Meningitis: prevention,symptoms and everything you need to know


Meningitis is the Inflammation of the meninges, characterized by headache, neck stiffness and photophobia and also fever, chills, vomiting and myalgia. It is the Inflammation of membranes that surrounds the brain and spinal cord.


Meningitis is basically caused by infection of microorganisms (such as viruses,bacteria,fungi,parasites e.t.c), though most cases are caused by virus.
However, research shows that some non-infectious causes of Meningitis exist.


Below are signs that Meningitis occurs in a body:

Severe, persistent headache
Neck stiffness and pain that makes it difficult to touch your chin to your chest
Nausea and vomiting
Confusion and disorientation (acting "goofy")
Drowsiness or sluggishness
Sensitivity to bright light
Poor appetite
More severe symptoms include seizure and coma
Abnormal skin color
Stomach cramps
Ice-cold hands and feet
Skin rash
Muscle ache or joint pain
Rapid breathing

In infants, symptoms may include fever, irritability, poor feeding, and lethargy.


Here are some of the most common examples of how people spread each type of bacteria to each other:

Mothers can pass group B Streptococcus and Escherichia coli to their babies during labor and birth.
People spread Hib and Streptococcus pneumoniae by coughing or sneezing while in close contact with others, who breathe in the bacteria.

People spread Neisseria meningitidis by sharing respiratory or throat secretions (saliva or spit). This typically occurs during close (coughing or kissing) or lengthy (living in the same household) contact.

People can get Escherichia coli by eating food prepared by people who did not wash their hands well after using the toilet.

People usually get sick from Escherichia coli and Listeria monocytogenes by eating contaminated food.


These steps can help prevent meningitis:

Wash your hands. Careful hand-washing helps prevent germs. Teach children to wash their hands often, especially before eating and after using the toilet, spending time in a crowded public place or petting animals. Show them how to vigorously and thoroughly wash and rinse their hands.

Practice good hygiene. Don't share drinks, foods, straws, eating utensils, lip balms or toothbrushes with anyone else. Teach children and teens to avoid sharing these items too.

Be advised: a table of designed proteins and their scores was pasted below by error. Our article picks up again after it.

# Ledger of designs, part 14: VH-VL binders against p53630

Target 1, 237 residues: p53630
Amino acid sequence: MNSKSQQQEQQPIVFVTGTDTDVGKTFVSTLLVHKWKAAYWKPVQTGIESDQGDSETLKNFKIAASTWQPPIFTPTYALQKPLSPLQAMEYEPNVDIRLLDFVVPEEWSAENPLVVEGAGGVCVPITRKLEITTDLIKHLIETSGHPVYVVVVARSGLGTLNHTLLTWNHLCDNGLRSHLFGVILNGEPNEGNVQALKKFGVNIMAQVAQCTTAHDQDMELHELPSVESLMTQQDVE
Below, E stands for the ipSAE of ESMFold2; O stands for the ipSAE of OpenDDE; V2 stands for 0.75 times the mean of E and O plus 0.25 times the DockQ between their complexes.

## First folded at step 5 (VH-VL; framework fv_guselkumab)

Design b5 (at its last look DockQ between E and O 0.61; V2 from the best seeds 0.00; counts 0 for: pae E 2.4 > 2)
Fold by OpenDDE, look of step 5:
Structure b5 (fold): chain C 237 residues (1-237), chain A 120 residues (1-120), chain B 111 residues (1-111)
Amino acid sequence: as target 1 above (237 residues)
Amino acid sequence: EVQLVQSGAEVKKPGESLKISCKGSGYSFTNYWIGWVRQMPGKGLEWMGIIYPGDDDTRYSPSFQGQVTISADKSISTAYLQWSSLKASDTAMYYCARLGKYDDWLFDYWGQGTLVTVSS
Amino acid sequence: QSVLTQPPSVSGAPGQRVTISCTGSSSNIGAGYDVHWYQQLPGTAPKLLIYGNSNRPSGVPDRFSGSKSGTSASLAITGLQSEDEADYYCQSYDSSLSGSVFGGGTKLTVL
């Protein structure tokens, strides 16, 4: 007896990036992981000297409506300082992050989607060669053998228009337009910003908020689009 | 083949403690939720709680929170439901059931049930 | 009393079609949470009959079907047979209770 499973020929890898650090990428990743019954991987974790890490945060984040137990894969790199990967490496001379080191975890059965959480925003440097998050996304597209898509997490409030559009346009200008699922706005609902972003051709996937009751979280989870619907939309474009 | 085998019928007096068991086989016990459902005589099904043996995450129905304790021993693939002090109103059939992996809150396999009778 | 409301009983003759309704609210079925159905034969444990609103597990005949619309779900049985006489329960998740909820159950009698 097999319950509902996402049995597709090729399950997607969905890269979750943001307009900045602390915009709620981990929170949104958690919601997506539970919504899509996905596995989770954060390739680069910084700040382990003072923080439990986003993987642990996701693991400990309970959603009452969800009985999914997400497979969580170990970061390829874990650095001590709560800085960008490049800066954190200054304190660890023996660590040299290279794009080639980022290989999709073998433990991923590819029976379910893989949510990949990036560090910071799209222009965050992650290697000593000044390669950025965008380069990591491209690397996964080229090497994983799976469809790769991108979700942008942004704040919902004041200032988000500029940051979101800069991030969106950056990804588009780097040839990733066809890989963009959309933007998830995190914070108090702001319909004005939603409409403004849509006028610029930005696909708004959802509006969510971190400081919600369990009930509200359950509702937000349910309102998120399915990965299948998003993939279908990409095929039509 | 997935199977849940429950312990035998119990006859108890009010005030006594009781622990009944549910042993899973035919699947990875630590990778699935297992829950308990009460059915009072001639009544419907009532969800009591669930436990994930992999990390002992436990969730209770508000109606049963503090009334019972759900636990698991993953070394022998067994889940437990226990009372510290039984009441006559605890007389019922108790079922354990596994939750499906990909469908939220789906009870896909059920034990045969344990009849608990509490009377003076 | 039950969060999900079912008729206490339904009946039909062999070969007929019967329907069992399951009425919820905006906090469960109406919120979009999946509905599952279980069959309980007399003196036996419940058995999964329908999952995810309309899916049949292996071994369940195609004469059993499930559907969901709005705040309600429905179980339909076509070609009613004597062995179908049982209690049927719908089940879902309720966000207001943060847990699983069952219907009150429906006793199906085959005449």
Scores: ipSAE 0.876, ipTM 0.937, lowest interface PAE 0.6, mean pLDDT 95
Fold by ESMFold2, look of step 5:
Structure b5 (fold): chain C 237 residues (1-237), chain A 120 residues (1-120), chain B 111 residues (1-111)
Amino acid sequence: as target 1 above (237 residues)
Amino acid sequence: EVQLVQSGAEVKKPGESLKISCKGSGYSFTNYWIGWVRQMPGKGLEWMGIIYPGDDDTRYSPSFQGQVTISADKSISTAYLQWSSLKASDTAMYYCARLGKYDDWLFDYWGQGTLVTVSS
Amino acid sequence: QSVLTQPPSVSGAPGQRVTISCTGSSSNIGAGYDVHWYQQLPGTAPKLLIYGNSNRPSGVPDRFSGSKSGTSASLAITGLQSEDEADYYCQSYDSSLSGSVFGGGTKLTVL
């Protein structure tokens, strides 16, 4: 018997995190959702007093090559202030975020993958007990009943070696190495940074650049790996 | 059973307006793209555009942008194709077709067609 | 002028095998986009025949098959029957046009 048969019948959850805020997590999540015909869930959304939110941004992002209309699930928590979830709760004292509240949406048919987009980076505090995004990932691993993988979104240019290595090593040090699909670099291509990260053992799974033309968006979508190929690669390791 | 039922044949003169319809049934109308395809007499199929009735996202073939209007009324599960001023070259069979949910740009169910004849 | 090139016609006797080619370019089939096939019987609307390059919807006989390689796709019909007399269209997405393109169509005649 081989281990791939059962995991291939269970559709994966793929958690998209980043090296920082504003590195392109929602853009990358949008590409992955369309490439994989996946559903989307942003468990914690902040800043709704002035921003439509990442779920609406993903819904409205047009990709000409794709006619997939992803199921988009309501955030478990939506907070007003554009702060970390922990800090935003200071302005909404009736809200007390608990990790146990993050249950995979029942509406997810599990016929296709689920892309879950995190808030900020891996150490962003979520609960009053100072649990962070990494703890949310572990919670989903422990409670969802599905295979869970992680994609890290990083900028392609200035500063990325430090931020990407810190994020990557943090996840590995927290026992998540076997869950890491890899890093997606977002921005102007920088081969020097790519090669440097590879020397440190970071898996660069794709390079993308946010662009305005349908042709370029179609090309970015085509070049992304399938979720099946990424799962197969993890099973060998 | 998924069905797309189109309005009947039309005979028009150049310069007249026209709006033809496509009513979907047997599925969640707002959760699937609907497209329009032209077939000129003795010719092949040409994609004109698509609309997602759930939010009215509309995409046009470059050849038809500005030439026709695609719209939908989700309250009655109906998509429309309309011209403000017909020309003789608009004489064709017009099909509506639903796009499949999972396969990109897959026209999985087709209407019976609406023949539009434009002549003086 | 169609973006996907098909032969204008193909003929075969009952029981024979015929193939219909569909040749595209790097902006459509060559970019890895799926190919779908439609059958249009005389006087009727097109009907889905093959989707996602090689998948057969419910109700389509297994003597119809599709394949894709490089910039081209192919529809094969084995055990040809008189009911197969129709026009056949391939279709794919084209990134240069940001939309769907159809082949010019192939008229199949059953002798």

Stay healthy. Maintain your immune system by getting enough rest, exercising regularly, and eating a healthy diet with plenty of fresh fruits, vegetables and whole grains.

Cover your mouth. When you need to cough or sneeze, be sure to cover your mouth and nose.

If you're pregnant, take care with food. Reduce your risk of listeriosis by cooking meat, including hot dogs and deli meat, to 165 F (74 C). Avoid cheeses made from unpasteurized milk. Choose cheeses that are clearly labeled as being made with pasteurized milk.

Immunizations can also prevent Meningitis.

Some forms of bacterial meningitis are preventable with the following vaccinations:

Haemophilus influenzae type b (Hib) vaccine. Children in the United States routinely receive this vaccine as part of the recommended schedule of vaccines, starting at about 2 months of age. The vaccine is also recommended for some adults, including those who have sickle cell disease or AIDS and those who don't have a spleen.

Pneumococcal conjugate vaccine (PCV13). This vaccine also is part of the regular immunization schedule for children younger than 2 years in the United States. Additional doses are recommended for children between the ages of 2 and 5 who are at high risk of pneumococcal disease, including children who have chronic heart or lung disease or cancer.

Pneumococcal polysaccharide vaccine (PPSV23). Older children and adults who need protection from pneumococcal bacteria may receive this vaccine. The Centers for Disease Control and Prevention recommends the PPSV vaccine for all adults older than 65, for younger adults and children age 2 and up who have weak immune systems or chronic illnesses such as heart disease, diabetes or sickle cell anemia, and for those who don't have a spleen.

Meningococcal conjugate vaccine. The Centers for Disease Control and Prevention recommends that a single dose be given to children ages 11 to 12, with a booster shot given at age 16. If the vaccine is first given between ages 13 and 15, the booster shot is recommended between ages 16 and 18. If the first shot is given at age 16 or older, no booster is necessary.

This vaccine can also be given to younger children who are at high risk of bacterial meningitis or who have been exposed to someone with the disease. It's approved for use in children as young as 9 months old. It's also used to vaccinate healthy but previously unvaccinated people who have been exposed in outbreaks.


Meningitis is treated with antibiotics but they no specific treatment for viral Meningitis though the viral Meningitis aren't treated and usually resolves on its own and should go away around two weeks or so.

Bacterial Meningitis needs immediate hospitalisation and early diagnosis would prevent brain damage and death.

Fungal Meningitis are treated with antifungal agents.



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